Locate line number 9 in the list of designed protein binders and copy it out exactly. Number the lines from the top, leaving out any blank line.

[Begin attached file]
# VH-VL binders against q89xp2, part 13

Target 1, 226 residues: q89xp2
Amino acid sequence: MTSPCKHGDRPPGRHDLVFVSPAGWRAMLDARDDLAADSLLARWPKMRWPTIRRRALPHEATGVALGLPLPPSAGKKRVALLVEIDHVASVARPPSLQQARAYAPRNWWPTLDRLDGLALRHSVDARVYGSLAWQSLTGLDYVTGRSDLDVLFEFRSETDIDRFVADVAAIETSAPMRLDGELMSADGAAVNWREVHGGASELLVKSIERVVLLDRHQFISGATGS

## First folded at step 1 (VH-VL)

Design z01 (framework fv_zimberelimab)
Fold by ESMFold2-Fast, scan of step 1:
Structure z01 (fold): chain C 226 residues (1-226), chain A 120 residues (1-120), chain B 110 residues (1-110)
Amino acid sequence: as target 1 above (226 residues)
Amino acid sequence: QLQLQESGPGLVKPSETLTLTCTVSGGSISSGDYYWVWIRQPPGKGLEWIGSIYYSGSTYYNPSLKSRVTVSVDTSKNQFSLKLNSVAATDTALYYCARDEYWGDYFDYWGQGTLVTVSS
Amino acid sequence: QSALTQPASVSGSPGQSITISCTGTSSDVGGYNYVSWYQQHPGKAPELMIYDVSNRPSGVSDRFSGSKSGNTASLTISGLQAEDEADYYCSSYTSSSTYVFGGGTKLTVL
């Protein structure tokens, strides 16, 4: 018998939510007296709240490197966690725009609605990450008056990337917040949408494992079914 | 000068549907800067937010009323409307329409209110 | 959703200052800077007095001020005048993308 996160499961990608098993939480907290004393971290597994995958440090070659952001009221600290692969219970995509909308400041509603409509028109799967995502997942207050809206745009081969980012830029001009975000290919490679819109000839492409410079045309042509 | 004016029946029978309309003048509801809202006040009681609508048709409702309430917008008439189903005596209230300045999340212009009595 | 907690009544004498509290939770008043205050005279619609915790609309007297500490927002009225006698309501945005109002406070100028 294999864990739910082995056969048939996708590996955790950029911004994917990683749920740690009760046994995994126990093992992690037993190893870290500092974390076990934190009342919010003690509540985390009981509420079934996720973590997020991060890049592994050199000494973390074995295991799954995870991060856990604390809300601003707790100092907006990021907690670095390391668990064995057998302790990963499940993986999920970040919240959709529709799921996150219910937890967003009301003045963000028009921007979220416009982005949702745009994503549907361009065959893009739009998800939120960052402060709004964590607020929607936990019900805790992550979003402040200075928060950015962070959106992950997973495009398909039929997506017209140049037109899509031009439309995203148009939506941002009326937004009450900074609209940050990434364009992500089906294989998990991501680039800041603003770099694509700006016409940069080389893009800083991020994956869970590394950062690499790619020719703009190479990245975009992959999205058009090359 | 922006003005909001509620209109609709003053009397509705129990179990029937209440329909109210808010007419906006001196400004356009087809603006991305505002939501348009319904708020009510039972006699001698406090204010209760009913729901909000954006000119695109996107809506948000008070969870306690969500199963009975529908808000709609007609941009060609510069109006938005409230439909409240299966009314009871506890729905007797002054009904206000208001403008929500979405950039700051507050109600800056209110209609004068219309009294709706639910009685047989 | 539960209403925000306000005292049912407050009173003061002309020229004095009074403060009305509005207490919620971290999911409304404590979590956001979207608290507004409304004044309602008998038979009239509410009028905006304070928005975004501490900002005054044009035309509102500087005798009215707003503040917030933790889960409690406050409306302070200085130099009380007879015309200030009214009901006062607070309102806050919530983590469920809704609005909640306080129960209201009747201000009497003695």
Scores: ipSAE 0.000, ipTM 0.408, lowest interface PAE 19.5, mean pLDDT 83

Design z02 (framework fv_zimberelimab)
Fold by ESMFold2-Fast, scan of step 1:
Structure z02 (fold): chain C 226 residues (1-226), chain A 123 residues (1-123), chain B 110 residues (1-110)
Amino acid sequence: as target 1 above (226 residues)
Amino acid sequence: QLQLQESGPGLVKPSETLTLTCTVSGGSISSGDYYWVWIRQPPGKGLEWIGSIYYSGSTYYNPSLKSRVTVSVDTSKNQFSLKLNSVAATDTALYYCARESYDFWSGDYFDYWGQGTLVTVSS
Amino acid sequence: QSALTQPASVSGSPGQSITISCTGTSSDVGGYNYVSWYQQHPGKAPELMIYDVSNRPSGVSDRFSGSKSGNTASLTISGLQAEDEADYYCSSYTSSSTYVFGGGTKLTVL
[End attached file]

Amino acid sequence: QLQLQESGPGLVKPSETLTLTCTVSGGSISSGDYYWVWIRQPPGKGLEWIGSIYYSGSTYYNPSLKSRVTVSVDTSKNQFSLKLNSVAATDTALYYCARDEYWGDYFDYWGQGTLVTVSS